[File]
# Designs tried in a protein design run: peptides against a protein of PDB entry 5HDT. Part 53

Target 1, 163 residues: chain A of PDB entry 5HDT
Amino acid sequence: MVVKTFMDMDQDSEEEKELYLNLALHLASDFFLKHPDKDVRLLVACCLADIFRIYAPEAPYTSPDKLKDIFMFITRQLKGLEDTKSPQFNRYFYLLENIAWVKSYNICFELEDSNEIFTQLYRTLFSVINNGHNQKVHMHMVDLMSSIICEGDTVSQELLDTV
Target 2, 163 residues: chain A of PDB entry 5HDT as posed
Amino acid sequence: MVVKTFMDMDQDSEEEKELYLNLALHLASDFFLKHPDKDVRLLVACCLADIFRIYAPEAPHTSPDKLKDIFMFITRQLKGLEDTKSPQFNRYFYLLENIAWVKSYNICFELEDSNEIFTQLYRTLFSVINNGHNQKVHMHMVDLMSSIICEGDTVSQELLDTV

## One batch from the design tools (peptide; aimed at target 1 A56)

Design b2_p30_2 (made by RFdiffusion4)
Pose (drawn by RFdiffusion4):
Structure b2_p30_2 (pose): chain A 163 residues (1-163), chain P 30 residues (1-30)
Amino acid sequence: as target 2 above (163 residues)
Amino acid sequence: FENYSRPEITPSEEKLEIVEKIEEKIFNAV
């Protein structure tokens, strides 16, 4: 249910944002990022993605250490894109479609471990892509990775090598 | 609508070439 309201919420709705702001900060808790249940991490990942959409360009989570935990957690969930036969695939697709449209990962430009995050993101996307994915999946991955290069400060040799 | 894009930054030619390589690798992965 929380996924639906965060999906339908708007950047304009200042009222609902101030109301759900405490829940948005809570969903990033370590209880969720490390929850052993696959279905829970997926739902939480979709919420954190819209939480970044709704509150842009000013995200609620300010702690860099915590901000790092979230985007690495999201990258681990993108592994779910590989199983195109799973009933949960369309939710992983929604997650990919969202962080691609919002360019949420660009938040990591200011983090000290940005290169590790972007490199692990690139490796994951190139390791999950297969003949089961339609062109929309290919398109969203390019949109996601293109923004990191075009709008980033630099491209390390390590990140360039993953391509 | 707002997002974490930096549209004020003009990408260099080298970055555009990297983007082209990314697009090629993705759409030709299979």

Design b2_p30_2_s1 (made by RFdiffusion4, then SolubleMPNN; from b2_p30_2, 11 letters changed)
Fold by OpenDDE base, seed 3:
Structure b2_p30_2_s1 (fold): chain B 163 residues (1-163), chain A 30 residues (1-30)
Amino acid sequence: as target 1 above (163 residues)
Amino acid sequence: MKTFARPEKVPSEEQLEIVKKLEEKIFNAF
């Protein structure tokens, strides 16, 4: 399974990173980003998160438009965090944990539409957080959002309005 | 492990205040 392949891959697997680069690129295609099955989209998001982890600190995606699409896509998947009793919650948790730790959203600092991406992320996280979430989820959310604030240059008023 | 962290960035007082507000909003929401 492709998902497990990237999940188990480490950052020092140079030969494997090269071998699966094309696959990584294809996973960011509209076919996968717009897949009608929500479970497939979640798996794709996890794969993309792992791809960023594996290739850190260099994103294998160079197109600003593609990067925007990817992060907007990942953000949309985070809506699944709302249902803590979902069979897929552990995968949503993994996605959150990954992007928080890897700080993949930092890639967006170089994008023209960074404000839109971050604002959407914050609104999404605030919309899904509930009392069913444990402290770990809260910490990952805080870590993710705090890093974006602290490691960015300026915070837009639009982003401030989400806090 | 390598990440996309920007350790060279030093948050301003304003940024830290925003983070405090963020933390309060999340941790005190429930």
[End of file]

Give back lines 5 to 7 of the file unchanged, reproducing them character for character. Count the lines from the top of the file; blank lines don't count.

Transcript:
Amino acid sequence: MVVKTFMDMDQDSEEEKELYLNLALHLASDFFLKHPDKDVRLLVACCLADIFRIYAPEAPHTSPDKLKDIFMFITRQLKGLEDTKSPQFNRYFYLLENIAWVKSYNICFELEDSNEIFTQLYRTLFSVINNGHNQKVHMHMVDLMSSIICEGDTVSQELLDTV

## One batch from the design tools (peptide; aimed at target 1 A56)

Design b2_p30_2 (made by RFdiffusion4)